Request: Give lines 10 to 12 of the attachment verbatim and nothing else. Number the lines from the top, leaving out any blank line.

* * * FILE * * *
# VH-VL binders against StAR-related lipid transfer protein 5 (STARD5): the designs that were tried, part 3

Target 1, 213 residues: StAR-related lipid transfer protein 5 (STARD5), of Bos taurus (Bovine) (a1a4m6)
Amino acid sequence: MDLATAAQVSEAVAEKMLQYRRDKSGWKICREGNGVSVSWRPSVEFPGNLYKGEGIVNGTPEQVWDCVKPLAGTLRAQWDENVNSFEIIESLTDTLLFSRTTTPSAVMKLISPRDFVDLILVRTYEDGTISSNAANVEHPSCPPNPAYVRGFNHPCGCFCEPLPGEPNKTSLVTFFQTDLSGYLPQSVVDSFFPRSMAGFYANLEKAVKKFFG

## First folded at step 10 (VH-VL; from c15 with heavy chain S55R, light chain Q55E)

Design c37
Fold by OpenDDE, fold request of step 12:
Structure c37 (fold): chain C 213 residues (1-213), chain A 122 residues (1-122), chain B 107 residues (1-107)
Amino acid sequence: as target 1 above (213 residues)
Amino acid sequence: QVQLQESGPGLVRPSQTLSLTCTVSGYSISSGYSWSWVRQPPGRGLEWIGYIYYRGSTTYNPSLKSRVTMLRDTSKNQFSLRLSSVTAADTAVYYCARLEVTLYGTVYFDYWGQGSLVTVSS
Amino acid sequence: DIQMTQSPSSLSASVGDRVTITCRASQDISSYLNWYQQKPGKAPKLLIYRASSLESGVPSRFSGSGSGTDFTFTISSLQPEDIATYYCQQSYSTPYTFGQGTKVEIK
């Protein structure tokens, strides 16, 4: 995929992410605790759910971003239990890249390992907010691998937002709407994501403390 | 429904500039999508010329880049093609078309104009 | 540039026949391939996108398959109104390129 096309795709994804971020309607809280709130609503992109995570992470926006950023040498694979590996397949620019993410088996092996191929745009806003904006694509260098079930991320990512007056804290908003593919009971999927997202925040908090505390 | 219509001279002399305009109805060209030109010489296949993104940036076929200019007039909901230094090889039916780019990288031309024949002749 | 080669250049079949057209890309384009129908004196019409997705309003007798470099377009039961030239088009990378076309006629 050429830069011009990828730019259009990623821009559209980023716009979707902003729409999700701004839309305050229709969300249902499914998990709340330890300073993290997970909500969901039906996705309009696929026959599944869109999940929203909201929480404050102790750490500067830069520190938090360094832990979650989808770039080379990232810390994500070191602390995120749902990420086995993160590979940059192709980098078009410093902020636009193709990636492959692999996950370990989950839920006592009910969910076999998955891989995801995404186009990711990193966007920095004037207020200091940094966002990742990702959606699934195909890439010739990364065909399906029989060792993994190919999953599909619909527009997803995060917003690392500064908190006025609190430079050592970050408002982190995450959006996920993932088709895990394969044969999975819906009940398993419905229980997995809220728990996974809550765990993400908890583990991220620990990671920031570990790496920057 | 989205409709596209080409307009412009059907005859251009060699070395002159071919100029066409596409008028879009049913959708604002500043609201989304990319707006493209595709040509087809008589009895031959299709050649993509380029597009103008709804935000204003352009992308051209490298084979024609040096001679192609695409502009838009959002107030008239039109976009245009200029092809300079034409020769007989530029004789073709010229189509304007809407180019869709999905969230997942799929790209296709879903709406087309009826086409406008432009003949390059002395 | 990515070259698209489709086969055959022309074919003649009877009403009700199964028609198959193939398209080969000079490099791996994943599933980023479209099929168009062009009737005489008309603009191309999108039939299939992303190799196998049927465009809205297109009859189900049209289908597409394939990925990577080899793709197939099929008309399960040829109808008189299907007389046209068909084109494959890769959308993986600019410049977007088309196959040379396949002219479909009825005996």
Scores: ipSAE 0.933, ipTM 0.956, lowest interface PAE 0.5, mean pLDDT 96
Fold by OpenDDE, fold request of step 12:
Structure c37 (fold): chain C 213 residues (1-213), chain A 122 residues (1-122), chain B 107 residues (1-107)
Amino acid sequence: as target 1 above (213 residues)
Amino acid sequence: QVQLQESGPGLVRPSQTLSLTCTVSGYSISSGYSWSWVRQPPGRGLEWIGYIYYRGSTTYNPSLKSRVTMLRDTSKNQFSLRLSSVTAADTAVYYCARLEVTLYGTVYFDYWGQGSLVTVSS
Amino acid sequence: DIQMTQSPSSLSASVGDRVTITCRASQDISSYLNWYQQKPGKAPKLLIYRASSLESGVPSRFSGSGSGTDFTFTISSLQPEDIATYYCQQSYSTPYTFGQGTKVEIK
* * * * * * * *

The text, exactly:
Amino acid sequence: DIQMTQSPSSLSASVGDRVTITCRASQDISSYLNWYQQKPGKAPKLLIYRASSLESGVPSRFSGSGSGTDFTFTISSLQPEDIATYYCQQSYSTPYTFGQGTKVEIK
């Protein structure tokens, strides 16, 4: 995929992410605790759910971003239990890249390992907010691998937002709407994501403390 | 429904500039999508010329880049093609078309104009 | 540039026949391939996108398959109104390129 096309795709994804971020309607809280709130609503992109995570992470926006950023040498694979590996397949620019993410088996092996191929745009806003904006694509260098079930991320990512007056804290908003593919009971999927997202925040908090505390 | 219509001279002399305009109805060209030109010489296949993104940036076929200019007039909901230094090889039916780019990288031309024949002749 | 080669250049079949057209890309384009129908004196019409997705309003007798470099377009039961030239088009990378076309006629 050429830069011009990828730019259009990623821009559209980023716009979707902003729409999700701004839309305050229709969300249902499914998990709340330890300073993290997970909500969901039906996705309009696929026959599944869109999940929203909201929480404050102790750490500067830069520190938090360094832990979650989808770039080379990232810390994500070191602390995120749902990420086995993160590979940059192709980098078009410093902020636009193709990636492959692999996950370990989950839920006592009910969910076999998955891989995801995404186009990711990193966007920095004037207020200091940094966002990742990702959606699934195909890439010739990364065909399906029989060792993994190919999953599909619909527009997803995060917003690392500064908190006025609190430079050592970050408002982190995450959006996920993932088709895990394969044969999975819906009940398993419905229980997995809220728990996974809550765990993400908890583990991220620990990671920031570990790496920057 | 989205409709596209080409307009412009059907005859251009060699070395002159071919100029066409596409008028879009049913959708604002500043609201989304990319707006493209595709040509087809008589009895031959299709050649993509380029597009103008709804935000204003352009992308051209490298084979024609040096001679192609695409502009838009959002107030008239039109976009245009200029092809300079034409020769007989530029004789073709010229189509304007809407180019869709999905969230997942799929790209296709879903709406087309009826086409406008432009003949390059002395 | 990515070259698209489709086969055959022309074919003649009877009403009700199964028609198959193939398209080969000079490099791996994943599933980023479209099929168009062009009737005489008309603009191309999108039939299939992303190799196998049927465009809205297109009859189900049209289908597409394939990925990577080899793709197939099929008309399960040829109808008189299907007389046209068909084109494959890769959308993986600019410049977007088309196959040379396949002219479909009825005996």
Scores: ipSAE 0.933, ipTM 0.956, lowest interface PAE 0.5, mean pLDDT 96